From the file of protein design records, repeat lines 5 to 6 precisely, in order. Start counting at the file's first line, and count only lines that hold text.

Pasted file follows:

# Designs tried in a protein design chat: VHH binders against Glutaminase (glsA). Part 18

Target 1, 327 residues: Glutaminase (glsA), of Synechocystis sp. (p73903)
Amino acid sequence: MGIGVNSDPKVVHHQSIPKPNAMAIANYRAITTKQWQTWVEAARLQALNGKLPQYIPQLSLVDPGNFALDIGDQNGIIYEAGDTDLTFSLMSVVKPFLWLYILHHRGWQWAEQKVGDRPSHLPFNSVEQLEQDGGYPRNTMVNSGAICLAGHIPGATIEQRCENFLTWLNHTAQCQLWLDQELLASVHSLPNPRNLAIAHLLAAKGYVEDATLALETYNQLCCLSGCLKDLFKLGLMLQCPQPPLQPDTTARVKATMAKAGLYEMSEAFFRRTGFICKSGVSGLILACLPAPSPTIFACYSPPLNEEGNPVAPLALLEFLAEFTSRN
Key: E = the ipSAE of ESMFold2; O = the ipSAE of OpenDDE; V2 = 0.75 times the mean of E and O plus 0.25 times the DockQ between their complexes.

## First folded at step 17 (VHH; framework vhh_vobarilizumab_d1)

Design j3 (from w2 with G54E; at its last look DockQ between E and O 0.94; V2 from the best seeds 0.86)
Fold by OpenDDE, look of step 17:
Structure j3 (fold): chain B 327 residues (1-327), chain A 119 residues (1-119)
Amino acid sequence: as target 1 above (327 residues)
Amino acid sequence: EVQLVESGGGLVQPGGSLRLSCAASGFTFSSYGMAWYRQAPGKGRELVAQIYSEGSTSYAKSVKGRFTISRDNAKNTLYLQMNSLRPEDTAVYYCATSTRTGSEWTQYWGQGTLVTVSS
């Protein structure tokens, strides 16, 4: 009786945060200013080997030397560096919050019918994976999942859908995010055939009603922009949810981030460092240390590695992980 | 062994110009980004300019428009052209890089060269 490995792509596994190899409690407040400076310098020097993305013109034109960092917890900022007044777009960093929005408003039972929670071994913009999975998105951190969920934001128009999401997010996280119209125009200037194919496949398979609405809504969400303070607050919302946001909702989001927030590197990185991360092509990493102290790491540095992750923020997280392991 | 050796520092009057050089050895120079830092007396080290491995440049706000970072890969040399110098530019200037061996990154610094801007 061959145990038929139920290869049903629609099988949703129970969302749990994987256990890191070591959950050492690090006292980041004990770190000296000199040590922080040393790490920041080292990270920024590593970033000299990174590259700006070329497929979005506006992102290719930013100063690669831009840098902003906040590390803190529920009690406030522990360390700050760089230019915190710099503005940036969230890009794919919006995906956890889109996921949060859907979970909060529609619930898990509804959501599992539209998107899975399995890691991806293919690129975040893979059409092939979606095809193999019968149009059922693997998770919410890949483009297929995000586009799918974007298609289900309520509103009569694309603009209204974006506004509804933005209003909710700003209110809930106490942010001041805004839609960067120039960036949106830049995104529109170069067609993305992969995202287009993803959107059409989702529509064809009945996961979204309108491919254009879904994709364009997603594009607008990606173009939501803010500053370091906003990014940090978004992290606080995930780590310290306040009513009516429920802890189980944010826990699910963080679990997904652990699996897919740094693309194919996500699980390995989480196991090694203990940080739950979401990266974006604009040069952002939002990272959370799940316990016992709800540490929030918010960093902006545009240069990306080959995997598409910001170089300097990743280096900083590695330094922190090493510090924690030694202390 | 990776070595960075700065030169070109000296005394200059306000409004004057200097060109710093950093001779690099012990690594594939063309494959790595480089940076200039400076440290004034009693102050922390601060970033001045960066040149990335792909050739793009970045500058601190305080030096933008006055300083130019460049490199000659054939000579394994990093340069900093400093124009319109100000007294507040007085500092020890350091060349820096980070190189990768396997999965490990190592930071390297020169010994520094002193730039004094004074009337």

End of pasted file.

## First folded at step 17 (VHH; framework vhh_vobarilizumab_d1)

Design j3 (from w2 with G54E; at its last look DockQ between E and O 0.94; V2 from the best seeds 0.86)